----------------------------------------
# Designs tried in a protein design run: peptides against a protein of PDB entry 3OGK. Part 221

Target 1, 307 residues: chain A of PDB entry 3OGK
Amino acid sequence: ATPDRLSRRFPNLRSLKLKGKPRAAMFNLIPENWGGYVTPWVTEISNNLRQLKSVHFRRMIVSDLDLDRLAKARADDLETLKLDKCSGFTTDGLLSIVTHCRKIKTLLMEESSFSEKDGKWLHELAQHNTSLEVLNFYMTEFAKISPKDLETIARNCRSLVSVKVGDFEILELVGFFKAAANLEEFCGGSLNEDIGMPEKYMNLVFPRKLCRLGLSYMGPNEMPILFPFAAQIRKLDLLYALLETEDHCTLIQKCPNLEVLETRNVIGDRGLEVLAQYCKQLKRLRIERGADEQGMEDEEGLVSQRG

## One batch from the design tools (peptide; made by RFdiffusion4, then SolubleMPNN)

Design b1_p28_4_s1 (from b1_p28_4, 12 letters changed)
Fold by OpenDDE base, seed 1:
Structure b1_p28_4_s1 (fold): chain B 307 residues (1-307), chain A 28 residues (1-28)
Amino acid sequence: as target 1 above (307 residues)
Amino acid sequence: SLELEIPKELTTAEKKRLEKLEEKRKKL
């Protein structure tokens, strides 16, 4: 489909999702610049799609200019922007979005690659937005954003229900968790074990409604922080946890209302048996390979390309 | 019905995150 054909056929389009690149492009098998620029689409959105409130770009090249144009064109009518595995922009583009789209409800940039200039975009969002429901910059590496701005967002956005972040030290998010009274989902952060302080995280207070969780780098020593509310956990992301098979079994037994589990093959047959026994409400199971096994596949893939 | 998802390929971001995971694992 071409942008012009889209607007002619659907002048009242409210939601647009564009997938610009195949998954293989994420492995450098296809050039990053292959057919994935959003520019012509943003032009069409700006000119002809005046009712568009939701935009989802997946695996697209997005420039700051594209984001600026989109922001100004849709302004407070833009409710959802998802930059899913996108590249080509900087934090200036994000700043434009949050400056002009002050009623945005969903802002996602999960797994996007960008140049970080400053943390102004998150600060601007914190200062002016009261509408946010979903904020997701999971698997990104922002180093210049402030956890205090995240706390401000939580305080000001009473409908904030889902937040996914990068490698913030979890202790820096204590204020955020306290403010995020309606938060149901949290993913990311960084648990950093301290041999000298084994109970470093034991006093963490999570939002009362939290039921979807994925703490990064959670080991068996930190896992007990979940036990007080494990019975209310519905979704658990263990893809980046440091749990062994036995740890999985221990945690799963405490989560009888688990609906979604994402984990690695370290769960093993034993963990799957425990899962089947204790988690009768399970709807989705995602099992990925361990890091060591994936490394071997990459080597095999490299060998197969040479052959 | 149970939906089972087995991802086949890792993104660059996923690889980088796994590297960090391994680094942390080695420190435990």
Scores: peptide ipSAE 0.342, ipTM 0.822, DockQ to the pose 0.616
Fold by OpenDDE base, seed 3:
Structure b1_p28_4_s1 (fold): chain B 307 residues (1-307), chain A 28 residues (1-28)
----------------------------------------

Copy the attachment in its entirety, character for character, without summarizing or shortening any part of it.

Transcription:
# Designs tried in a protein design run: peptides against a protein of PDB entry 3OGK. Part 221

Target 1, 307 residues: chain A of PDB entry 3OGK
Amino acid sequence: ATPDRLSRRFPNLRSLKLKGKPRAAMFNLIPENWGGYVTPWVTEISNNLRQLKSVHFRRMIVSDLDLDRLAKARADDLETLKLDKCSGFTTDGLLSIVTHCRKIKTLLMEESSFSEKDGKWLHELAQHNTSLEVLNFYMTEFAKISPKDLETIARNCRSLVSVKVGDFEILELVGFFKAAANLEEFCGGSLNEDIGMPEKYMNLVFPRKLCRLGLSYMGPNEMPILFPFAAQIRKLDLLYALLETEDHCTLIQKCPNLEVLETRNVIGDRGLEVLAQYCKQLKRLRIERGADEQGMEDEEGLVSQRG

## One batch from the design tools (peptide; made by RFdiffusion4, then SolubleMPNN)

Design b1_p28_4_s1 (from b1_p28_4, 12 letters changed)
Fold by OpenDDE base, seed 1:
Structure b1_p28_4_s1 (fold): chain B 307 residues (1-307), chain A 28 residues (1-28)
Amino acid sequence: as target 1 above (307 residues)
Amino acid sequence: SLELEIPKELTTAEKKRLEKLEEKRKKL
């Protein structure tokens, strides 16, 4: 489909999702610049799609200019922007979005690659937005954003229900968790074990409604922080946890209302048996390979390309 | 019905995150 054909056929389009690149492009098998620029689409959105409130770009090249144009064109009518595995922009583009789209409800940039200039975009969002429901910059590496701005967002956005972040030290998010009274989902952060302080995280207070969780780098020593509310956990992301098979079994037994589990093959047959026994409400199971096994596949893939 | 998802390929971001995971694992 071409942008012009889209607007002619659907002048009242409210939601647009564009997938610009195949998954293989994420492995450098296809050039990053292959057919994935959003520019012509943003032009069409700006000119002809005046009712568009939701935009989802997946695996697209997005420039700051594209984001600026989109922001100004849709302004407070833009409710959802998802930059899913996108590249080509900087934090200036994000700043434009949050400056002009002050009623945005969903802002996602999960797994996007960008140049970080400053943390102004998150600060601007914190200062002016009261509408946010979903904020997701999971698997990104922002180093210049402030956890205090995240706390401000939580305080000001009473409908904030889902937040996914990068490698913030979890202790820096204590204020955020306290403010995020309606938060149901949290993913990311960084648990950093301290041999000298084994109970470093034991006093963490999570939002009362939290039921979807994925703490990064959670080991068996930190896992007990979940036990007080494990019975209310519905979704658990263990893809980046440091749990062994036995740890999985221990945690799963405490989560009888688990609906979604994402984990690695370290769960093993034993963990799957425990899962089947204790988690009768399970709807989705995602099992990925361990890091060591994936490394071997990459080597095999490299060998197969040479052959 | 149970939906089972087995991802086949890792993104660059996923690889980088796994590297960090391994680094942390080695420190435990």
Scores: peptide ipSAE 0.342, ipTM 0.822, DockQ to the pose 0.616
Fold by OpenDDE base, seed 3:
Structure b1_p28_4_s1 (fold): chain B 307 residues (1-307), chain A 28 residues (1-28)